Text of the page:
Mr Peter Lilley (Hitchin and Harpenden) (Con): Does my right hon. Friend agree that the weakness that has characterised the British education system for a century and a half has been a failure to produce enough people with technical and vocational qualifications, partly because of a presumption that they were for the less able and less academic? Can he reassure me that his reforms will tackle that weakness and ensure that technical and vocational qualifications that are of the utmost rigour and held in the highest esteem are available to all?
Michael Gove: My right hon. Friend makes a very good point. One weakness in the implementation of the Education Act 1944 was that the third strand, technical schools, did not receive the investment that they should have done, and as a result a weakness in technical education, which this country has had since 1851, was reinforced.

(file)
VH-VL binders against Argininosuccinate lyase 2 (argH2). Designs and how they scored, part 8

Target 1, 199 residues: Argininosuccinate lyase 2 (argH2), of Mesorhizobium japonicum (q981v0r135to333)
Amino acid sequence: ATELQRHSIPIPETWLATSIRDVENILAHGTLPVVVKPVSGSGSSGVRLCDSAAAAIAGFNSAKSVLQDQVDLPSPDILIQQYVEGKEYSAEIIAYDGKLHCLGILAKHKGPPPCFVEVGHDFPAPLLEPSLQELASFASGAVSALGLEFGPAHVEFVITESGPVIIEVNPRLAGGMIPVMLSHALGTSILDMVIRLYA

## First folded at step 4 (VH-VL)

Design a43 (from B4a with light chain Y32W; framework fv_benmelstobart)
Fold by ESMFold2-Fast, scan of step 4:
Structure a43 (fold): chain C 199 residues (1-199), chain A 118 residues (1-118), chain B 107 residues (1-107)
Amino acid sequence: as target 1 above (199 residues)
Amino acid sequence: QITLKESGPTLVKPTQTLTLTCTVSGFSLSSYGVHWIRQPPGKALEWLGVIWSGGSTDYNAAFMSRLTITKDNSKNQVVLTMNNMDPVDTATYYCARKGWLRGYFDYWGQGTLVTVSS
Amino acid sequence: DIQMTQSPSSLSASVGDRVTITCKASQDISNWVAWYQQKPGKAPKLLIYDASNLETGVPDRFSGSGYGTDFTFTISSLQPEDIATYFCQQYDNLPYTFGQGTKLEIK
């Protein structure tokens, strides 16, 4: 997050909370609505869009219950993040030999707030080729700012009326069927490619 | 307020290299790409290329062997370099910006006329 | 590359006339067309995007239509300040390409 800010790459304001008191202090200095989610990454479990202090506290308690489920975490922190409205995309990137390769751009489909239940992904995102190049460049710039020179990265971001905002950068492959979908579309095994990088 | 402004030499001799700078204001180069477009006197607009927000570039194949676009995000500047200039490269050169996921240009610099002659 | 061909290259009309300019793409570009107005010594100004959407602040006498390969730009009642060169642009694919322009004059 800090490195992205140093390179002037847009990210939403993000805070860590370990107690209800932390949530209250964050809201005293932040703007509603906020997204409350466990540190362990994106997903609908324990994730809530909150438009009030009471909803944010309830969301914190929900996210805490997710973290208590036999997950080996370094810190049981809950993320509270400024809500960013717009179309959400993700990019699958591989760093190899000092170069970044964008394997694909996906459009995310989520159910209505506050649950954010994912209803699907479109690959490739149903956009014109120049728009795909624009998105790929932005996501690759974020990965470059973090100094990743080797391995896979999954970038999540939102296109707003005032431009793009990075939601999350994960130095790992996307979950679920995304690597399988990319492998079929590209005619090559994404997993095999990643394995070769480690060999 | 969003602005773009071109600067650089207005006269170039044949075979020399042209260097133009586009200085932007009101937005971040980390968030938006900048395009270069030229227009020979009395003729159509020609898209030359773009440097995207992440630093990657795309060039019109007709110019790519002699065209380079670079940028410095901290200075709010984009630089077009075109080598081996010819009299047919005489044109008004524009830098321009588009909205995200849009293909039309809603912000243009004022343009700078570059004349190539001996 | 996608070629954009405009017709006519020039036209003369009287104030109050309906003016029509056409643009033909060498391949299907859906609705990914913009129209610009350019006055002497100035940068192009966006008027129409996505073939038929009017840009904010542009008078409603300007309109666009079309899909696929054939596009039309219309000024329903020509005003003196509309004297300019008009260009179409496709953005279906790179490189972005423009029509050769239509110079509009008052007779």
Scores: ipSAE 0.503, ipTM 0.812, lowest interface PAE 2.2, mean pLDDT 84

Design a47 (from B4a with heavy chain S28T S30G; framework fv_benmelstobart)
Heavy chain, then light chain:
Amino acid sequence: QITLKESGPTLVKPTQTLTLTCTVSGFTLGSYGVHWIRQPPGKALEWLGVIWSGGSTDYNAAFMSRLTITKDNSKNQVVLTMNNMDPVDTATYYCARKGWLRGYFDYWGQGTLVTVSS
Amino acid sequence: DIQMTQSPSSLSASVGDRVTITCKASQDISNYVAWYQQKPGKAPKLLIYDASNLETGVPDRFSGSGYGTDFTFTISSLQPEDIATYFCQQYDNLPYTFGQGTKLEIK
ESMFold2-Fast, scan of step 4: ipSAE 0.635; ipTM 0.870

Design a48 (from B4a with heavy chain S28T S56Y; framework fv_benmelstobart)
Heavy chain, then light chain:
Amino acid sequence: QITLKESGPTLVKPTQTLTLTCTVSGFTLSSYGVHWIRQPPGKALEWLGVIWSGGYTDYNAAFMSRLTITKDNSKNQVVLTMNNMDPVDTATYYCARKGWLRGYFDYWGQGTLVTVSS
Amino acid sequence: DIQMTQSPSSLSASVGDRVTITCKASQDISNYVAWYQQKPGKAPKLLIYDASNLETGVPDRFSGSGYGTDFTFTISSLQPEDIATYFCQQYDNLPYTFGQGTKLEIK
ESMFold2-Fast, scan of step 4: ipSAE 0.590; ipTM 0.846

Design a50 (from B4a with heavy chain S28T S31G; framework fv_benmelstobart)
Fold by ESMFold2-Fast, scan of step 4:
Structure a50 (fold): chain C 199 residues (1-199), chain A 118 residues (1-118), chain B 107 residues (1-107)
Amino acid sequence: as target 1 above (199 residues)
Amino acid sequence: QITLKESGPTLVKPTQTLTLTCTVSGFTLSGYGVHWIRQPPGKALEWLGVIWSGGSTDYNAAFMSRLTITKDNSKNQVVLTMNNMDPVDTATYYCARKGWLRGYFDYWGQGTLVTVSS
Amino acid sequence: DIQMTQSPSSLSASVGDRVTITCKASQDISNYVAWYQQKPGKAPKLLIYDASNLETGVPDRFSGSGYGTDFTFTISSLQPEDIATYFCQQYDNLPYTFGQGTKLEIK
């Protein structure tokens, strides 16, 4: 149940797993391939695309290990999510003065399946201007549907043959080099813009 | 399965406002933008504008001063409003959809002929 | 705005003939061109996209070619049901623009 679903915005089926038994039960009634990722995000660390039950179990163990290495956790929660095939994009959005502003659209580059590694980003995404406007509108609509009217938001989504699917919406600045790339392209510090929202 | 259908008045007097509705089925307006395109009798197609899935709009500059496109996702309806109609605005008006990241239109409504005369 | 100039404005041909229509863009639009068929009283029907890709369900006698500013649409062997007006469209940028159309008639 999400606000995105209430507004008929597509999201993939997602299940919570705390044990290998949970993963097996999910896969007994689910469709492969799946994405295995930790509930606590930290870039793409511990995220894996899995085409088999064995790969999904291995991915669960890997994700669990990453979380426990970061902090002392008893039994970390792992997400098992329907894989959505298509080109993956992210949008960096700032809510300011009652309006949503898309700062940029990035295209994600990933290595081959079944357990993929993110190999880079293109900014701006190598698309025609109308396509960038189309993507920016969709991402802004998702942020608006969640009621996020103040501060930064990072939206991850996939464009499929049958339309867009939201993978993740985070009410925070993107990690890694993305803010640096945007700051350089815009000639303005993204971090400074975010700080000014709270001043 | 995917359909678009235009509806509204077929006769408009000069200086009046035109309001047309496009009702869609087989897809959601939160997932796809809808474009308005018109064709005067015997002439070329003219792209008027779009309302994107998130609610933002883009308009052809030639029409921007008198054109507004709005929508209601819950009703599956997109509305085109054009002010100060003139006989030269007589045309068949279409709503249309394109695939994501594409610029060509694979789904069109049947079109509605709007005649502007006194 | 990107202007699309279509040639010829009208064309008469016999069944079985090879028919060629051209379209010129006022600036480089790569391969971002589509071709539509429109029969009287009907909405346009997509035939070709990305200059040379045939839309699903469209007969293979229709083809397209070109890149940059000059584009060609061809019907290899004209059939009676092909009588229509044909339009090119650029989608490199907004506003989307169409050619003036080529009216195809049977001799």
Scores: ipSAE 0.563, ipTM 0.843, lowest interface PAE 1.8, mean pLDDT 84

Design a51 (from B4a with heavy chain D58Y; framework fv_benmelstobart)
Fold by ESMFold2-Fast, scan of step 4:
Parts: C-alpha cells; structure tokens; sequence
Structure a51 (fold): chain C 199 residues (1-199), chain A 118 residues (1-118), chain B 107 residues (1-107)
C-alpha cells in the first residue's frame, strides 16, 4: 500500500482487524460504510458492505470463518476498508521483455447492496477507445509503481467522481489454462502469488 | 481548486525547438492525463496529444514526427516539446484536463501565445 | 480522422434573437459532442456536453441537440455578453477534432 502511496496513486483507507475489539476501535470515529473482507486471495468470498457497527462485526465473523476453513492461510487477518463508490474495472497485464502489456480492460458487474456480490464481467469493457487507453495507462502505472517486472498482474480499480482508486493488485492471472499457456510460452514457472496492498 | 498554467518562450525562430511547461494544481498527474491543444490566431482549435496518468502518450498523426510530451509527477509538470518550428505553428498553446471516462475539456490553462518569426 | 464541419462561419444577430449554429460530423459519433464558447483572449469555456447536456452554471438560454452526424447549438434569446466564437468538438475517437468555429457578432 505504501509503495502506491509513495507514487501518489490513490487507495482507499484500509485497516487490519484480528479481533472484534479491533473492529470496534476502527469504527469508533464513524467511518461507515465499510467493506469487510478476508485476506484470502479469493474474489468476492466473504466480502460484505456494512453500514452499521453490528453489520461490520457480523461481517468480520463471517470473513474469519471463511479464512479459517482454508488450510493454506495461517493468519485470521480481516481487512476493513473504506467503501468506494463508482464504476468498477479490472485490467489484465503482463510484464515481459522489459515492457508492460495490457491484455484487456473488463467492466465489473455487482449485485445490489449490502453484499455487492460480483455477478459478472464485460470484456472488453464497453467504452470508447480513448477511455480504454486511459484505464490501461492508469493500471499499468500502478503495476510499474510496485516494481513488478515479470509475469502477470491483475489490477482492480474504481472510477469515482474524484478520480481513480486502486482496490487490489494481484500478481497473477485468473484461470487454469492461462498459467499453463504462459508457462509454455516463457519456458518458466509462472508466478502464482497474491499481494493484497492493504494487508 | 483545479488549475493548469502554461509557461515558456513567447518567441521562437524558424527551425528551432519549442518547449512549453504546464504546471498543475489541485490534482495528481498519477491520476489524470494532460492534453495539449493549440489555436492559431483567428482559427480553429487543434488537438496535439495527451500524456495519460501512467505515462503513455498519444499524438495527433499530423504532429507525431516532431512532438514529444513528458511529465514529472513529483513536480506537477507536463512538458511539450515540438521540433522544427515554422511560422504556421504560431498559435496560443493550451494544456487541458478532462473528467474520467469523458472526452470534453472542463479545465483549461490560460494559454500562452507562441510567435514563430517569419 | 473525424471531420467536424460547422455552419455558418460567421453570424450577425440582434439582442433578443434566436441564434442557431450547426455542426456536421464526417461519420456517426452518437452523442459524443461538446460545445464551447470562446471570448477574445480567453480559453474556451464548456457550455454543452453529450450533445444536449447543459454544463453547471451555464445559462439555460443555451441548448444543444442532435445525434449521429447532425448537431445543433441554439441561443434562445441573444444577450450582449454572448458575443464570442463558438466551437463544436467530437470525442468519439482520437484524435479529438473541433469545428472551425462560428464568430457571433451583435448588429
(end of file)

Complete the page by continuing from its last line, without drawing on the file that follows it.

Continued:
The advent of university technical colleges, an idea pioneered by Kenneth Baker and Andrew Adonis, is going some way to dealing with the problem, and Alison Wolf’s report, which has injected additional rigour into vocational qualifications, also helps to meet that challenge, but we need to do more, including reforming the funding of further education colleges in order to strengthen vocational subjects.